Perhaps better known for its association with the now-established OnePlus brand in the west, OPPO has been expanding its own brand outside of its traditional territories this past year. Having launched the impressive R17 Pro at the beginning of 2019 in Europe, the company took on the premium end of the smartphone market by announcing the Reno 10x Zoom Edition in May. Boasting a motorized selfie camera, a trio of rear cameras, and ultra-fast VOOC charging technology, the Reno 10x is a classy looking handset.
Priced at €799, the Reno 10x Zoom Edition looks to take on the likes of the Huawei P30 Pro and OnePlus 7 Pro, so join us after the break to find out if OPPO’s flagship is a contender or pretender to the crown.
Sporting a rear panel made of polished glass, the Reno 10x Zoom is a beautifully finished design, our review unit is in the Ocean Green color, and it is a stunner. While the rear panel looks like its metallic, it is actually made from a glass with a somewhat frosty finish. Being made from glass naturally makes the back panel a touch slippy, but the included case manages to keep some of the design on show while still adding a ton of grip. Constructed from premium quality materials, the Reno 10x feels reassuringly sturdy in hand although, at 215g, it is a little on the heavy side. The OPPO branding is centrally located on s shiny strip on the back of the phone that is visible through the cutout on the included case.
With an OLED display that is void of blemishes and notches, the front of the Reno 10x Zoom is pretty much free of bezels, offering a screen-to-body ratio of 93.1% according to OPPO. The 2.5D edges make for a smooth transition to the metal frame sitting between the display and the rear panel.
The motorized selfie camera pops up and resembles either a shark fin or a pizza slice, depending on your preference. Besides housing the front camera, it also carries the rear flash on the opposite side and a microphone present on the top. If you are worried about the pop-up wedge getting damaged in a fall, rest assured that it features drop-protection sensors that retract the pop-up camera if it is dropped.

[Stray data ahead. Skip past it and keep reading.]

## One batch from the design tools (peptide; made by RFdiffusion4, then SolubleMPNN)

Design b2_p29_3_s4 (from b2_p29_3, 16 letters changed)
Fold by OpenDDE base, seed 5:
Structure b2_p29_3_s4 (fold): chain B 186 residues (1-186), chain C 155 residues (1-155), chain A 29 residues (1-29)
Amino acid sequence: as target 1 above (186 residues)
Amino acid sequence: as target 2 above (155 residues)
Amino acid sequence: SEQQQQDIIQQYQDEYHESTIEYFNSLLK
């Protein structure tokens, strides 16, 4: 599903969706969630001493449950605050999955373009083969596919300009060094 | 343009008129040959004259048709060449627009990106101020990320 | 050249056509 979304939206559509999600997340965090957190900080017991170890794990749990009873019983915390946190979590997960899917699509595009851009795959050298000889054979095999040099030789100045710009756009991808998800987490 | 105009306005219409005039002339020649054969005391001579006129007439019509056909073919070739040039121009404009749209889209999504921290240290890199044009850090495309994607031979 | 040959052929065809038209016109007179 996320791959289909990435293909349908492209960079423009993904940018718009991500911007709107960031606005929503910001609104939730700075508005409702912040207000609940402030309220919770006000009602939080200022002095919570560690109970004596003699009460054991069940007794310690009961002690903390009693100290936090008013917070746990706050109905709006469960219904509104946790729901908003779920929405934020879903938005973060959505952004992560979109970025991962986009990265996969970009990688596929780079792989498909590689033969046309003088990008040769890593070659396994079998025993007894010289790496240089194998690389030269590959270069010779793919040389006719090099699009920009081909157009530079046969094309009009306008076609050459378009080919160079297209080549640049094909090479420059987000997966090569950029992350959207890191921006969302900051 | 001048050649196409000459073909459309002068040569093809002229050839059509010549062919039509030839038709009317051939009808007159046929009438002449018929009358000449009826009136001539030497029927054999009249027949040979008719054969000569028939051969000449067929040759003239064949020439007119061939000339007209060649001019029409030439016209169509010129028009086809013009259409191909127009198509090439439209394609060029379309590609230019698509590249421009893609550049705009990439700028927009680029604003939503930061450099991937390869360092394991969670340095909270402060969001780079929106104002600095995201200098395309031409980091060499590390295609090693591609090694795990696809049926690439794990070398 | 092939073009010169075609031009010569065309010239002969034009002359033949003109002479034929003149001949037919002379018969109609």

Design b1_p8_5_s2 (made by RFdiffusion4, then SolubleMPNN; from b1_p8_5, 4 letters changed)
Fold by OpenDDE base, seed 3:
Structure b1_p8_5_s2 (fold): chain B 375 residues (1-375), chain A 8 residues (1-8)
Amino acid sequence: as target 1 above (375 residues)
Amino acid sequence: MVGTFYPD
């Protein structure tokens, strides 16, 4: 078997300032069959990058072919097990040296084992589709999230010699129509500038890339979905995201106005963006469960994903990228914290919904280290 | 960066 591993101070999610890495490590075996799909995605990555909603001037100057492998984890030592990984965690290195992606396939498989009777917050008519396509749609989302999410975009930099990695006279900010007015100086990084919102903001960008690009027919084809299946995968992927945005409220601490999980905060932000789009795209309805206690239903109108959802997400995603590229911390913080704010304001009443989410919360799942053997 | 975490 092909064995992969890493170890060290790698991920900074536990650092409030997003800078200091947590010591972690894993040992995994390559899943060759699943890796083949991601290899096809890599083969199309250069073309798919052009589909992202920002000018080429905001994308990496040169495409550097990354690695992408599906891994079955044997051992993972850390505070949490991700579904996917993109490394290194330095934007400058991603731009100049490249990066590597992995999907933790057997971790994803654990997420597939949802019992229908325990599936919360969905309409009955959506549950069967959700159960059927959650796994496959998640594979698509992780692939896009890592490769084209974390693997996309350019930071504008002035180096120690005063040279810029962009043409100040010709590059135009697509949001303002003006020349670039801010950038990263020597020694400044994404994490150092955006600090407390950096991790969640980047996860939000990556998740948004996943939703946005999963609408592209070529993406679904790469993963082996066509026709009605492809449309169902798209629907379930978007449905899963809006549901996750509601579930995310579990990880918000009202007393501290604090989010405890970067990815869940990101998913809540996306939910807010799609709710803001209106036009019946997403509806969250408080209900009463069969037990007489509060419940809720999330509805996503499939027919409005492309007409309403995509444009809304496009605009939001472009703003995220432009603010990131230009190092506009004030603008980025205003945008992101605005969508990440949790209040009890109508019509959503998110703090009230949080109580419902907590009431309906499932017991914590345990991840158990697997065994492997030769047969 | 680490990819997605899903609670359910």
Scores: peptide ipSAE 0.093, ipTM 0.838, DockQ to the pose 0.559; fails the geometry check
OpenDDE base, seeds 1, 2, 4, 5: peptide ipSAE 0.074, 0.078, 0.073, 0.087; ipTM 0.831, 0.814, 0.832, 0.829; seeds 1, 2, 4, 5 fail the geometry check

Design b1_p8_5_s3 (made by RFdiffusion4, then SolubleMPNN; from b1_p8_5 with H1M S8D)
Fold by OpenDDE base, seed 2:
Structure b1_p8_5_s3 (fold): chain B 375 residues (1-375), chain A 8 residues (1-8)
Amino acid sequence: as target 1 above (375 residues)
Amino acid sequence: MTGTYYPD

The little bump on the back panel that looks like a shiny trackball but is actually just there to protect the flush camera lenses from being scratched on flat surfaces. There are a couple of potential dealbreakers in that the Reno 10x does not have a 3.5mm audio jack or IP certification. If either of those features is important to you, you’ll need to look elsewhere.
|Software||ColorOS 6, Android 9 Pie|
|Display||6.6-inch AMOLED display, FHD+ resolution (2340 x 1080)|
|Processor||Qualcomm Snapdragon 855 Octa-core|
|MicroSD Card||Yes, up to 256GB|
|Rear Cameras||Primary: 48MP sensor, f/1.7 aperture, 26mm lens
Telephoto: 13MP sensor, f/3.0 aperture, 130mm lens, 5x optical zoom
Ultra wide-angle: 8MP sensor, f/2.2 aperture, 16mm lens
|Front Camera||16MP sensor, f/2.0 aperture, 26mm lens, motorized pop-up|
|Fingerprint Reader||In-display sensor|
|Battery||4,065mAh, 20W VOOC 3.0 fast charging|
|Dimensions||162 x 77.2 x 9.3mm|
|Colors||Ocean Green, Jet Black|